Liz wrote:
If a poster wishes to spread a message more widely to the community, they should be quite free to do so.

That's basically the same argument that we had for ages on Usenet groups where people would post offtopic messages because they wanted to reach the target audience.

The problem is: The system is there to balance your right to say something and the receiver's right to not be bothered by what you have to say.

Someone who is interested in legal topics is invited to join legal-talk. Someone who isn't should not have to deal with legal topics, no matter how important the author thought they would be.

I fully agree that this is a difficult situation *especially* with regard to the license change discussion because it has far-reaching consequences, much unlike some "can I do X under the Y license" debate. I had people complain on talk-de that they were not informed; when pointed at 2 years' worth of legal-talk discussion they said "do I look like a legal-talk subscriber?".

But at the same time, as we have seen, in an environment where everyone thinks that what he has to say is so damn important, we quickly reach the point where everyone else just goes "meh".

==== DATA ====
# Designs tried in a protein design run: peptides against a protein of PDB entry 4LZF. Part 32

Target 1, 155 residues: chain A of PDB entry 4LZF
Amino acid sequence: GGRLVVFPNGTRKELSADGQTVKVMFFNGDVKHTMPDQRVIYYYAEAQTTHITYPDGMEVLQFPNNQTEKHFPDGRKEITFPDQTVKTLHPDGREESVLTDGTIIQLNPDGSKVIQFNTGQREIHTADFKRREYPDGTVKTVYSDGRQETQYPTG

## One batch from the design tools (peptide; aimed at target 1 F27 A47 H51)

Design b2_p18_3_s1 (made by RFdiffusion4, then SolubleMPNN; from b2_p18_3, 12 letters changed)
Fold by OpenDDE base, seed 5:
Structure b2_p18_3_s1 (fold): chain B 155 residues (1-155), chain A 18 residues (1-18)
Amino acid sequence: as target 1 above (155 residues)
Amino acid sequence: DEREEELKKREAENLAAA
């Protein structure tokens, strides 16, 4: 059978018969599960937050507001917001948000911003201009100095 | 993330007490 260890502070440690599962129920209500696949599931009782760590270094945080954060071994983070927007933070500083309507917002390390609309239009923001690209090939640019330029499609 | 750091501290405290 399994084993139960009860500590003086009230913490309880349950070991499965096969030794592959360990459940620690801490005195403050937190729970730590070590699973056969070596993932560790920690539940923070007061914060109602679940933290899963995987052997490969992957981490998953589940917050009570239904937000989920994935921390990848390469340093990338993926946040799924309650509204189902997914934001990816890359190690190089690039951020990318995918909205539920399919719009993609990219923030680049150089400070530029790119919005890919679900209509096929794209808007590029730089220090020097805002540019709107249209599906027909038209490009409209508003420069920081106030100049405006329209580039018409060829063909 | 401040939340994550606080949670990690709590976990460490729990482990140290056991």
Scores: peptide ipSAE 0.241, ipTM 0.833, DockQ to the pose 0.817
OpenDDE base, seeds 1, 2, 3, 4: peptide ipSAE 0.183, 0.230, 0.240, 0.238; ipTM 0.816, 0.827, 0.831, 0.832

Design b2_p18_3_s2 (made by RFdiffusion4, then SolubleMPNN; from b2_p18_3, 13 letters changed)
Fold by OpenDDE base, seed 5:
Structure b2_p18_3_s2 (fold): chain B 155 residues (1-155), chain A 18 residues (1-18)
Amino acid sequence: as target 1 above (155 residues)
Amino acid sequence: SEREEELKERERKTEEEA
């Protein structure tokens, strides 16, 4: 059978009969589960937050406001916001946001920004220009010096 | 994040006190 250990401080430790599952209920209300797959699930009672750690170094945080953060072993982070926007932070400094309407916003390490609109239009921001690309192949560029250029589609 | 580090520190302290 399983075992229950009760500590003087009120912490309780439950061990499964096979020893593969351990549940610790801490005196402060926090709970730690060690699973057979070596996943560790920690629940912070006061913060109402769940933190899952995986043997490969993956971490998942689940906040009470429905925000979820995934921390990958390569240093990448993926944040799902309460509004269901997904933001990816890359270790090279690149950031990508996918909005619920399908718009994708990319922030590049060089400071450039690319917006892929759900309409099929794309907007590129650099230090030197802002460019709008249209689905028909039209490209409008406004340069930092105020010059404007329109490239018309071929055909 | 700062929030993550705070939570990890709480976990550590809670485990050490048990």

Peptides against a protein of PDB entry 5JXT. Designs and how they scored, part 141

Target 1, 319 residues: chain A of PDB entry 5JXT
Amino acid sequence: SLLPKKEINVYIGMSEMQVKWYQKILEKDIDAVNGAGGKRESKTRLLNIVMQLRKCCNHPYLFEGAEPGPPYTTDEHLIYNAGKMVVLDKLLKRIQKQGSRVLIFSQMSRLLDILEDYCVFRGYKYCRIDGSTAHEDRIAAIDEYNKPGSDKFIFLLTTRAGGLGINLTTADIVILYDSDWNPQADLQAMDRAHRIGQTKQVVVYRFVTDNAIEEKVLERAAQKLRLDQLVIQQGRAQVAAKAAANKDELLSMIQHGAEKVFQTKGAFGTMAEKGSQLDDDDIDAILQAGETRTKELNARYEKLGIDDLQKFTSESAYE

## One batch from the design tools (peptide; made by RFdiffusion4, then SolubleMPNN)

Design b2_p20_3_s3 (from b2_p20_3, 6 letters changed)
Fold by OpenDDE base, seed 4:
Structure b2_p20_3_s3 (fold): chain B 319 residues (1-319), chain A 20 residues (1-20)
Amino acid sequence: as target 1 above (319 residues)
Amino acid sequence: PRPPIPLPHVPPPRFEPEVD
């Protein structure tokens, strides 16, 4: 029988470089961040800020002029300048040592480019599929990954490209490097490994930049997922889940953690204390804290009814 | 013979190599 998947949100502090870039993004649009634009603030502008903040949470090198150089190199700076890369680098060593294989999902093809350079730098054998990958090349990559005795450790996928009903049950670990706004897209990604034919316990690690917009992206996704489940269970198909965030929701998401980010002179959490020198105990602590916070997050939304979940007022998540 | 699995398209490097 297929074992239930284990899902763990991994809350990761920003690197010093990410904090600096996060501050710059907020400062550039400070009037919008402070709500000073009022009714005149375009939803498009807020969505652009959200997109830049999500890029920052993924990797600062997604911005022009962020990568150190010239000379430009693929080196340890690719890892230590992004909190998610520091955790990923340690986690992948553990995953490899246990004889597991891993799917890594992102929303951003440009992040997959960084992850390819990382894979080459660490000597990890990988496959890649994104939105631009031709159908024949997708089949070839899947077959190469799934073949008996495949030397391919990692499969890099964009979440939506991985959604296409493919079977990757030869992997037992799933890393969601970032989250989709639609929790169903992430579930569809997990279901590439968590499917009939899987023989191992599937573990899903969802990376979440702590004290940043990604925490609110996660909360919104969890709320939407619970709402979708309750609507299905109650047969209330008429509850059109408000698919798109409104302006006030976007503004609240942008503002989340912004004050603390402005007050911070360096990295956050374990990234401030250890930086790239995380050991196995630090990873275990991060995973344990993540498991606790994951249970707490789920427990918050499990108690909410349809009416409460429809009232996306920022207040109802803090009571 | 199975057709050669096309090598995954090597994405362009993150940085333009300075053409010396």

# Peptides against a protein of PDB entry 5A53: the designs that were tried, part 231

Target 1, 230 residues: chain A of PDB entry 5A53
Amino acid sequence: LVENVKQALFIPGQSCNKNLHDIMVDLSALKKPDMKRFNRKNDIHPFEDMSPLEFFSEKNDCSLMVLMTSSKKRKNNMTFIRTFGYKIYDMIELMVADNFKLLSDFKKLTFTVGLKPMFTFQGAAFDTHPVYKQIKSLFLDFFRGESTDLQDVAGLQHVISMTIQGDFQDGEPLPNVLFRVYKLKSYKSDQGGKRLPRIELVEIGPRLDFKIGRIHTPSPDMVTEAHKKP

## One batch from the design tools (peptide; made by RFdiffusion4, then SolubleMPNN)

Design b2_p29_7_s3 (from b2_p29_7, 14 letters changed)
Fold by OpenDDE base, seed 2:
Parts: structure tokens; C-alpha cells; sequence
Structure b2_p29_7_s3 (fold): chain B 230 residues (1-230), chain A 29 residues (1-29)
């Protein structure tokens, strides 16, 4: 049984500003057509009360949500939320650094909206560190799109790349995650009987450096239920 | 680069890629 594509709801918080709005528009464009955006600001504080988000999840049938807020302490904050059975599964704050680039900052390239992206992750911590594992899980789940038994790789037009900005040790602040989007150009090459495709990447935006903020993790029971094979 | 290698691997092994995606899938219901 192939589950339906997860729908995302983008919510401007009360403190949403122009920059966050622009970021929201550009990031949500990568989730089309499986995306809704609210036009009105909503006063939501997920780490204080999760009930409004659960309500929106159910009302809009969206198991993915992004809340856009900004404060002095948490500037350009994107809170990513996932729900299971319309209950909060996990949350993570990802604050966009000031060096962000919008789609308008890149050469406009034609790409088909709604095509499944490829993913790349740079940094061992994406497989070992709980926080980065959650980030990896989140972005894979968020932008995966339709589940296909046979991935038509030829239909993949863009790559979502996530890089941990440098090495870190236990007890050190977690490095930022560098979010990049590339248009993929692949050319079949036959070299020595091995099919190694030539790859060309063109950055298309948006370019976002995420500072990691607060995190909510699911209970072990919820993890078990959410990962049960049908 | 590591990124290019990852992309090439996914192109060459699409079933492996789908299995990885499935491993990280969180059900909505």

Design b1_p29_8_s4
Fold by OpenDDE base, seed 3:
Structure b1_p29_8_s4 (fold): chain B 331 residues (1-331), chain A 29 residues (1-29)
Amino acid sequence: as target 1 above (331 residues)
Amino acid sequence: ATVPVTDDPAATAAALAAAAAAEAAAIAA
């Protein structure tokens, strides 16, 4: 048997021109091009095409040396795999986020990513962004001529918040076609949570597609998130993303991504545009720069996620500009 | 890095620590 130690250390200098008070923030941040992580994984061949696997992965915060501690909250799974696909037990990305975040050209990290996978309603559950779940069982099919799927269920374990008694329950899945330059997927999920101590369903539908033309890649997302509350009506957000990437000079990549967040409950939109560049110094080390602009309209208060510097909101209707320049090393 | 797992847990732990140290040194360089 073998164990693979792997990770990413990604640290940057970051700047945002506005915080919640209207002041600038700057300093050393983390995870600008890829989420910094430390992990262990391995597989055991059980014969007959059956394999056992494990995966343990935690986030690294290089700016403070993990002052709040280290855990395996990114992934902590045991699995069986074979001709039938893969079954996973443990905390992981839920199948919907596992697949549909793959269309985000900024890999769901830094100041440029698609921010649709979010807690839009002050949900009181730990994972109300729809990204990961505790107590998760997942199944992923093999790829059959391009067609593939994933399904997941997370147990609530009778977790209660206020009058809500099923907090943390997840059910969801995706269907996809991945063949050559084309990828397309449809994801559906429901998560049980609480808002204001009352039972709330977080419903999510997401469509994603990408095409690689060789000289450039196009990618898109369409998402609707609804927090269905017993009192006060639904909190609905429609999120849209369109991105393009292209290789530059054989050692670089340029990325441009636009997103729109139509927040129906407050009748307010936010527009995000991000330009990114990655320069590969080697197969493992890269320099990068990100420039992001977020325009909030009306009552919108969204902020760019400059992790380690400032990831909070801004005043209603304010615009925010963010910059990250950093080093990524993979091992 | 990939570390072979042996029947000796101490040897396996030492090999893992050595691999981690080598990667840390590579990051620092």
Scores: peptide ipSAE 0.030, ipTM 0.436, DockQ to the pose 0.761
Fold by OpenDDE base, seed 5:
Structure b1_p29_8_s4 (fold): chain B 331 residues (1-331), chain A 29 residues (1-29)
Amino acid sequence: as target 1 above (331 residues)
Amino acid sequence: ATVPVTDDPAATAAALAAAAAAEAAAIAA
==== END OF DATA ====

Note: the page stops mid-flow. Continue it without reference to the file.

Maybe we could have a weekly, or bi-weekly, "legal-talk digest" posted to the talk list. Written by someone who quietly observes, and perhaps picks a few exemplary links: "This week on legal-talk: New insights on the legality of mapping military areas in Russia (link), possible modification to contributor terms of new license to enhance CC-BY compatibility (link), and heated discussion about whether Steve Coast's descendants can legally inerhit the BDFL title (link)."

I don't think that the powers-that-be would object to such a digest. It would only require someone to do it.


Frederik Ramm  ##  eMail  ##  N49°00'09" E008°23'33"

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